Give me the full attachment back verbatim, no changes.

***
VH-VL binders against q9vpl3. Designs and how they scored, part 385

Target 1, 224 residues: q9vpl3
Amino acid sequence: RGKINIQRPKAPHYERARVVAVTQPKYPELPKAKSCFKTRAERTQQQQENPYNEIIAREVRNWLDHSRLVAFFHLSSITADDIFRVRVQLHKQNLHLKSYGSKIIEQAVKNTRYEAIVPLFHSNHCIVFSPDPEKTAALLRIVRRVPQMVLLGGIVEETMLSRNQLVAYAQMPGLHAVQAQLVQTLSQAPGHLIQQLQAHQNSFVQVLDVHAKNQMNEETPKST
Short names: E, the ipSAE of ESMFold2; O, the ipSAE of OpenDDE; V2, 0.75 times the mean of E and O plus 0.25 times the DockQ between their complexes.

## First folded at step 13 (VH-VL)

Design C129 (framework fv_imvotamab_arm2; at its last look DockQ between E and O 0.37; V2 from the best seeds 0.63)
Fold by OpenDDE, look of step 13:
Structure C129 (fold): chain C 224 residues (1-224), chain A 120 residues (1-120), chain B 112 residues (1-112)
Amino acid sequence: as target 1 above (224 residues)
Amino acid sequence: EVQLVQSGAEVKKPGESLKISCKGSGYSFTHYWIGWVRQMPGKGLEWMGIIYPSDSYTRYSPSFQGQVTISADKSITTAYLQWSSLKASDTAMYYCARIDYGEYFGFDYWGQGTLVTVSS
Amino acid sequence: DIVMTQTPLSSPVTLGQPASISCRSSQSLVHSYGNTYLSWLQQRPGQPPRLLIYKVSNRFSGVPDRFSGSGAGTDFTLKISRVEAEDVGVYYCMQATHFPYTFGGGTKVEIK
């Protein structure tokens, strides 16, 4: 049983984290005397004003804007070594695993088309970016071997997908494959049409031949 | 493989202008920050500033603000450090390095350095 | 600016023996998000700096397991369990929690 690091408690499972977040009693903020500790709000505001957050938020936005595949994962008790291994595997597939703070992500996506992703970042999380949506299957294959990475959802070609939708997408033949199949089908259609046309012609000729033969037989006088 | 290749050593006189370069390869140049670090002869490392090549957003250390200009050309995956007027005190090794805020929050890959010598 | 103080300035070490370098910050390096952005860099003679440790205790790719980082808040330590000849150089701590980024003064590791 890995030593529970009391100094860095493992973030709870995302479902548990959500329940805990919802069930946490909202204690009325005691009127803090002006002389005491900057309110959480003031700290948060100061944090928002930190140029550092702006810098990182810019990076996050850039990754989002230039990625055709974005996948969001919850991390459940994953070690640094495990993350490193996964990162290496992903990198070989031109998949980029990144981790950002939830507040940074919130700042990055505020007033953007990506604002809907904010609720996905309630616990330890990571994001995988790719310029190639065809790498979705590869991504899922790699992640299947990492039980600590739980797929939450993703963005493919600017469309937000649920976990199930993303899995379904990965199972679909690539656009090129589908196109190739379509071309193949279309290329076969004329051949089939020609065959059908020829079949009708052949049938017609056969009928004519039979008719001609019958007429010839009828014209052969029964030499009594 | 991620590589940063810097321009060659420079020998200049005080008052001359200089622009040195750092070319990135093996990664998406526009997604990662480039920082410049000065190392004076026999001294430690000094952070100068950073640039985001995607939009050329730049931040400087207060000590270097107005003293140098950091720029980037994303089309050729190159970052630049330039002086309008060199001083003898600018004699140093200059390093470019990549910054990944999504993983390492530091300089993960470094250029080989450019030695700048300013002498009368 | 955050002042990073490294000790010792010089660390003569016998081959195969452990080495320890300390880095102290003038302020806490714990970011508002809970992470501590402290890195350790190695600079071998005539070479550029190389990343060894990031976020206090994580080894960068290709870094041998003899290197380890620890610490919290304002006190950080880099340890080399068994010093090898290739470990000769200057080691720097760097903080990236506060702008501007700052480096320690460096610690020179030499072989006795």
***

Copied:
VH-VL binders against q9vpl3. Designs and how they scored, part 385

Target 1, 224 residues: q9vpl3
Amino acid sequence: RGKINIQRPKAPHYERARVVAVTQPKYPELPKAKSCFKTRAERTQQQQENPYNEIIAREVRNWLDHSRLVAFFHLSSITADDIFRVRVQLHKQNLHLKSYGSKIIEQAVKNTRYEAIVPLFHSNHCIVFSPDPEKTAALLRIVRRVPQMVLLGGIVEETMLSRNQLVAYAQMPGLHAVQAQLVQTLSQAPGHLIQQLQAHQNSFVQVLDVHAKNQMNEETPKST
Short names: E, the ipSAE of ESMFold2; O, the ipSAE of OpenDDE; V2, 0.75 times the mean of E and O plus 0.25 times the DockQ between their complexes.

## First folded at step 13 (VH-VL)

Design C129 (framework fv_imvotamab_arm2; at its last look DockQ between E and O 0.37; V2 from the best seeds 0.63)
Fold by OpenDDE, look of step 13:
Structure C129 (fold): chain C 224 residues (1-224), chain A 120 residues (1-120), chain B 112 residues (1-112)
Amino acid sequence: as target 1 above (224 residues)
Amino acid sequence: EVQLVQSGAEVKKPGESLKISCKGSGYSFTHYWIGWVRQMPGKGLEWMGIIYPSDSYTRYSPSFQGQVTISADKSITTAYLQWSSLKASDTAMYYCARIDYGEYFGFDYWGQGTLVTVSS
Amino acid sequence: DIVMTQTPLSSPVTLGQPASISCRSSQSLVHSYGNTYLSWLQQRPGQPPRLLIYKVSNRFSGVPDRFSGSGAGTDFTLKISRVEAEDVGVYYCMQATHFPYTFGGGTKVEIK
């Protein structure tokens, strides 16, 4: 049983984290005397004003804007070594695993088309970016071997997908494959049409031949 | 493989202008920050500033603000450090390095350095 | 600016023996998000700096397991369990929690 690091408690499972977040009693903020500790709000505001957050938020936005595949994962008790291994595997597939703070992500996506992703970042999380949506299957294959990475959802070609939708997408033949199949089908259609046309012609000729033969037989006088 | 290749050593006189370069390869140049670090002869490392090549957003250390200009050309995956007027005190090794805020929050890959010598 | 103080300035070490370098910050390096952005860099003679440790205790790719980082808040330590000849150089701590980024003064590791 890995030593529970009391100094860095493992973030709870995302479902548990959500329940805990919802069930946490909202204690009325005691009127803090002006002389005491900057309110959480003031700290948060100061944090928002930190140029550092702006810098990182810019990076996050850039990754989002230039990625055709974005996948969001919850991390459940994953070690640094495990993350490193996964990162290496992903990198070989031109998949980029990144981790950002939830507040940074919130700042990055505020007033953007990506604002809907904010609720996905309630616990330890990571994001995988790719310029190639065809790498979705590869991504899922790699992640299947990492039980600590739980797929939450993703963005493919600017469309937000649920976990199930993303899995379904990965199972679909690539656009090129589908196109190739379509071309193949279309290329076969004329051949089939020609065959059908020829079949009708052949049938017609056969009928004519039979008719001609019958007429010839009828014209052969029964030499009594 | 991620590589940063810097321009060659420079020998200049005080008052001359200089622009040195750092070319990135093996990664998406526009997604990662480039920082410049000065190392004076026999001294430690000094952070100068950073640039985001995607939009050329730049931040400087207060000590270097107005003293140098950091720029980037994303089309050729190159970052630049330039002086309008060199001083003898600018004699140093200059390093470019990549910054990944999504993983390492530091300089993960470094250029080989450019030695700048300013002498009368 | 955050002042990073490294000790010792010089660390003569016998081959195969452990080495320890300390880095102290003038302020806490714990970011508002809970992470501590402290890195350790190695600079071998005539070479550029190389990343060894990031976020206090994580080894960068290709870094041998003899290197380890620890610490919290304002006190950080880099340890080399068994010093090898290739470990000769200057080691720097760097903080990236506060702008501007700052480096320690460096610690020179030499072989006795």